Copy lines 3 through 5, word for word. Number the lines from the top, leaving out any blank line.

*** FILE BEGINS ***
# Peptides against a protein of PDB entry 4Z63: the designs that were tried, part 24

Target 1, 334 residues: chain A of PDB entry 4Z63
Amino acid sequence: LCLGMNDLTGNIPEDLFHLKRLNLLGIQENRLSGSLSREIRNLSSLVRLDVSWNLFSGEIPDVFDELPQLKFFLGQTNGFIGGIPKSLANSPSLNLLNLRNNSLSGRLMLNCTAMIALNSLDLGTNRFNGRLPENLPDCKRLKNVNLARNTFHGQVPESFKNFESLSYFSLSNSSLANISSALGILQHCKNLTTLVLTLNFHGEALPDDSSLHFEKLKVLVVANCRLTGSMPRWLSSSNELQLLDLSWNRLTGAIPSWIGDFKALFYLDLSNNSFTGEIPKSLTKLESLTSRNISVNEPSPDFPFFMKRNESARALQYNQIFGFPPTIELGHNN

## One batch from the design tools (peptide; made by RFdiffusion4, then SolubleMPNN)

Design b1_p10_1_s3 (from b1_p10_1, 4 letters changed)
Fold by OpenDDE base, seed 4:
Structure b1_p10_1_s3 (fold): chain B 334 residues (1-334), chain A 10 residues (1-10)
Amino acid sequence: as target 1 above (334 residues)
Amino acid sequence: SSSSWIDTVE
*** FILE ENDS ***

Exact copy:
Amino acid sequence: LCLGMNDLTGNIPEDLFHLKRLNLLGIQENRLSGSLSREIRNLSSLVRLDVSWNLFSGEIPDVFDELPQLKFFLGQTNGFIGGIPKSLANSPSLNLLNLRNNSLSGRLMLNCTAMIALNSLDLGTNRFNGRLPENLPDCKRLKNVNLARNTFHGQVPESFKNFESLSYFSLSNSSLANISSALGILQHCKNLTTLVLTLNFHGEALPDDSSLHFEKLKVLVVANCRLTGSMPRWLSSSNELQLLDLSWNRLTGAIPSWIGDFKALFYLDLSNNSFTGEIPKSLTKLESLTSRNISVNEPSPDFPFFMKRNESARALQYNQIFGFPPTIELGHNN

## One batch from the design tools (peptide; made by RFdiffusion4, then SolubleMPNN)

Design b1_p10_1_s3 (from b1_p10_1, 4 letters changed)